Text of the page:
Cloud

Amazon announces Zocalo, challenging Google Docs in the enterprise

Image Credit: Jordan Novet/VentureBeat

Amazon has a message for the Google Docs team: Step away from the enterprise.

The Seattle, Wash.-based tech giant today announced Amazon Zocalo, a document storage and collaboration service for the enterprise. As you might expect for a Google Docs competitor, Zocalo enables users to store documents, sync them across devices, follow audit trails, and more. Folks can also offer coworkers feedback on content, affixing comments to specific areas of a shared PDF or webpage, for example.

Amazon chief technology officer Werner Vogels emphasized Zocalo’s ability to integrate into existing corporate networks.

“This is a true enterprise application, and as such, it integrates with the enterprise services you actually have,” he said onstage at Amazon’s AWS 2014 Summit in New York this morning.

That’s convenient for end users, who can log in with their existing corporate credentials, said AWS product manager Paul Duffy. It’s also a boon for enterprise IT departments, who can ensure only authorized users have access to the service, he said.

Amazon is positioning Zocalo as a good choice for the security-conscious enterprise (in other words, most large companies). With its extensive database footprint, Amazon can offer Zocalo customers geographic choice in where they want to store their data, Vogels said. (Right now, however, Amazon’s website indicates that Zocalo is only available via the company’s U.S. and Ireland data centers). It stores everything in Amazon S3, its cloud-based storage service, and encrypts all data both in transit and at rest, according to Vogels.

The service also includes some offline functionality. Specially designated files will download to a local device, like an iPad, enabling folks to access and edit them offline. When that device reconnects, the revised content will automatically upload.

Zocalo brings Amazon into closer competition with companies like Box, Dropbox, and Huddle, which each offer their own flavors of cloud storage and collaboration.

Amazon says Zocalo works on “any device,” including laptops, iPads, and Android tablets. The service costs $5 per user per month for 200GB of online storage. Customers using Amazon WorkSpaces, Amazon Web Services’ cloud-based desktop, get 50GB of free storage on Zocalo or can pay $2 per user per month for the full 200GB. Zocalo is available today in limited preview.

Comments on a file stored in Amazon Zocalo.

Above: Comments on a file stored in Amazon Zocalo.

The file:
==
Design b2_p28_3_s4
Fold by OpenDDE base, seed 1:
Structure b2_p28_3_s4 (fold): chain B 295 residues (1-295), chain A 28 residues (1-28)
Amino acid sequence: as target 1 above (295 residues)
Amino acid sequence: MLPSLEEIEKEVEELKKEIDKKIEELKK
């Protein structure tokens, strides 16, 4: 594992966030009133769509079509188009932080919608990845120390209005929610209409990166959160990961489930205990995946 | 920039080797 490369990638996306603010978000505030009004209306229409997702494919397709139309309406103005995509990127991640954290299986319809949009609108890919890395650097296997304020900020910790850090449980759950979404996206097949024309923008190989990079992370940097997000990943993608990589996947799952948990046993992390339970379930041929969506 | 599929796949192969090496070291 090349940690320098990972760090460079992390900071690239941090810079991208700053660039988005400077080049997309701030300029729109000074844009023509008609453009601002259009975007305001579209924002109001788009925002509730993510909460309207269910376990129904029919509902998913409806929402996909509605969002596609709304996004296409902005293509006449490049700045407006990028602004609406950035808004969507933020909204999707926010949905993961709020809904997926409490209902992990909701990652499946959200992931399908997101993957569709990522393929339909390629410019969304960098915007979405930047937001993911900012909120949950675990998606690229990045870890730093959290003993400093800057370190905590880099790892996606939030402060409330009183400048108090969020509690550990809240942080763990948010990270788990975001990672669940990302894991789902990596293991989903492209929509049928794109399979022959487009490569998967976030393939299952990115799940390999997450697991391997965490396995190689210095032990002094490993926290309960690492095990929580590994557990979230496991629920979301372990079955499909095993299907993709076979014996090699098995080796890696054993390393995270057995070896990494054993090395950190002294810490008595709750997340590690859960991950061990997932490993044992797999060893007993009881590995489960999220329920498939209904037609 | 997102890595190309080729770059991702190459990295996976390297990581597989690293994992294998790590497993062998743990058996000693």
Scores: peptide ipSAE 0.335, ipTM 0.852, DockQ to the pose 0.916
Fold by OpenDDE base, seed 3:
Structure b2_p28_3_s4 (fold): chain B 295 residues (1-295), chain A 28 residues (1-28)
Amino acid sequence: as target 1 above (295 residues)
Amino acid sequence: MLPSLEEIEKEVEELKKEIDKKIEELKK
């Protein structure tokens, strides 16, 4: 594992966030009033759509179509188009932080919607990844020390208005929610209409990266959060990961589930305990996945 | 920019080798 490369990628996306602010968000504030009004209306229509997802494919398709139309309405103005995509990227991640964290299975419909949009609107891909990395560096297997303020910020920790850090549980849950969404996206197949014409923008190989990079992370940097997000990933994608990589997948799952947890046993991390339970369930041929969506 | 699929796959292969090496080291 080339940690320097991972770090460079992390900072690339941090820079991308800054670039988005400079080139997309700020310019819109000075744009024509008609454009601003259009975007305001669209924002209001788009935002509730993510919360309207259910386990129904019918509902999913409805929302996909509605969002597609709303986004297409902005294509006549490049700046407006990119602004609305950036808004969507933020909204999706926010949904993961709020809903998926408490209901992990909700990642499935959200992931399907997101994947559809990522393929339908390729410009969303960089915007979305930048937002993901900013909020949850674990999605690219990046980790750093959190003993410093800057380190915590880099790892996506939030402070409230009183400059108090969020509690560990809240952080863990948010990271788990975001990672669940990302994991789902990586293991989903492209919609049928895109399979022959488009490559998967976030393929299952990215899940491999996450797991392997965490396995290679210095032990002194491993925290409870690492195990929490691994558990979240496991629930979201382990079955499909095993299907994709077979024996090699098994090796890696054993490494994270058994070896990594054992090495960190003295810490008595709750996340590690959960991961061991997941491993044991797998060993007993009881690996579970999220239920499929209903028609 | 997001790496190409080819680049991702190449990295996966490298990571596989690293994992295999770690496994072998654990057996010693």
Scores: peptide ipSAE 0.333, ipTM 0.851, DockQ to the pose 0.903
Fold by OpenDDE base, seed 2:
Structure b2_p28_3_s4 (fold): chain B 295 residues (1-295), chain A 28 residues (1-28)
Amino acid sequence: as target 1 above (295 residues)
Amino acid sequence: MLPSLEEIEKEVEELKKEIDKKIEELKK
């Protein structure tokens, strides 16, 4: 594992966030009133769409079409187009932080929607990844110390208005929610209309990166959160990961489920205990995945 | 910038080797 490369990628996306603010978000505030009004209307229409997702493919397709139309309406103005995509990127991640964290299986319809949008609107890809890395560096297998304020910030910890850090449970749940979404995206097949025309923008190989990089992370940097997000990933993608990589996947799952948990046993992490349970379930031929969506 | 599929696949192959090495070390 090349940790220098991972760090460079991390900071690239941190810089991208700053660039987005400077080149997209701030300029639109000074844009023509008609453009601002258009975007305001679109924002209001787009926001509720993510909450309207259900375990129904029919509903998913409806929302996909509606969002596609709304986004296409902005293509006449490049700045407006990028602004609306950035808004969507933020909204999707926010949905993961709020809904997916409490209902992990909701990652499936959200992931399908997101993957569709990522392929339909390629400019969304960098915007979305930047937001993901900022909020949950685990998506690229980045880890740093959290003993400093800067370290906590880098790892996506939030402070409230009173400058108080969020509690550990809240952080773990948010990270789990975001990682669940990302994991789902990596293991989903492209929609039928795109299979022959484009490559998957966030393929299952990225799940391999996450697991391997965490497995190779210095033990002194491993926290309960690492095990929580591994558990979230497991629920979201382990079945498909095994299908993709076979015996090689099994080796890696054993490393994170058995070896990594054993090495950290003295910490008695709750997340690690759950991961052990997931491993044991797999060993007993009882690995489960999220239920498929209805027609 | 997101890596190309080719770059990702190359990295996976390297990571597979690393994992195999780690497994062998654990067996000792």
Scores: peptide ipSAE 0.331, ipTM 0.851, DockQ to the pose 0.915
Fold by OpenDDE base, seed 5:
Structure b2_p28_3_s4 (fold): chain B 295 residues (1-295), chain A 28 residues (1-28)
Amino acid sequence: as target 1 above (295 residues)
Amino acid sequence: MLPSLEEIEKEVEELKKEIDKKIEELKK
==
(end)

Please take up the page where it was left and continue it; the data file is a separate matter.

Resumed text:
Image Credit: Amazon

VentureBeat’s Ruth Reader contributed reporting to this article.

More information:

Amazon.com, Inc. (NASDAQ: AMZN), a Fortune 500 company based in Seattle, opened on the World Wide Web in July 1995 and today offers Earth's Biggest Selection. Amazon.com, Inc. seeks to be Earth's most customer-centric company, where cu... read more »

Since early 2006, Amazon Web Services (AWS) has provided companies of all sizes with an infrastructure web services platform in the cloud. With AWS you can requisition compute power, storage, and other services–gaining access to a su... read more »

Powered by VBProfiles

18 comments
Marcus Wong
Marcus Wong

What's wrong with Zocalo, other than being difficult to remember?


I wouldn't classify this as a horrible branding gaffe. In 2013, the accounting firm Ernst & Young decided to go with "EY". Of course, EY was already taken by a magazine publication that you shouldn't google image search at work (NSFW).


Now that was horrible...

Lois Patterson
Lois Patterson

I am cracking up because I know the origin and meaning of zocalo in Mexican Spanish. But Amazon does have more money than me.

Sean Regan
Sean Regan

meh, this is getting to be like the browser wars morphing into productivity apps. I hope this drives functional innovation and not a messy ecosystem of incompatibility and desktop land grabs. Your spreadsheet doesn't work with my spreadsheet .....

Anthony Hesse
Anthony Hesse

Hopefully, if there is a god, Google and Amazon will chew each other to death.

Robert Heron
Robert Heron

Computing clouds are the only ones without silver linings.

Takeshi Young
Takeshi Young

I'm sure that name made sense to somebody...

Alex Wall
Alex Wall

Someone at Amazon probably looked at your organization's website and was like, "Nah, see, they use the squiggle."

Dulce Vasquez
Dulce Vasquez

Times like these when I need your expert marketing advice.

Alex Wall
Alex Wall

Dulce Aw snap, they're edging in on your brand equity!

Armen Chircorian
Armen Chircorian

And www.BONZOI.com is free to use for everyone who wants to publish original content! Bonzoi features a thoughtspace where you can create thoughts and input them anywhere in your publications. Also, features a Graphics Marketplace where you can sell artwork for others to buy and use in their publications!

Bjorn Borstelmann
Bjorn Borstelmann

lmao "Zocalo" was not a good choice, I literally cracked up and could hardly read the details because it's such a silly word.

Shawlin Kawasaki
Shawlin Kawasaki

they should have used a better name, i doubt americas wil like "zocalo"

Gene Warren
Gene Warren

hopefully increased competition in this space will lead to better features/price points for end users

Rajesh Parmar
Rajesh Parmar

Google Docs is hardly the default for "enteRprise"..so just another heavyweight to add to the mix.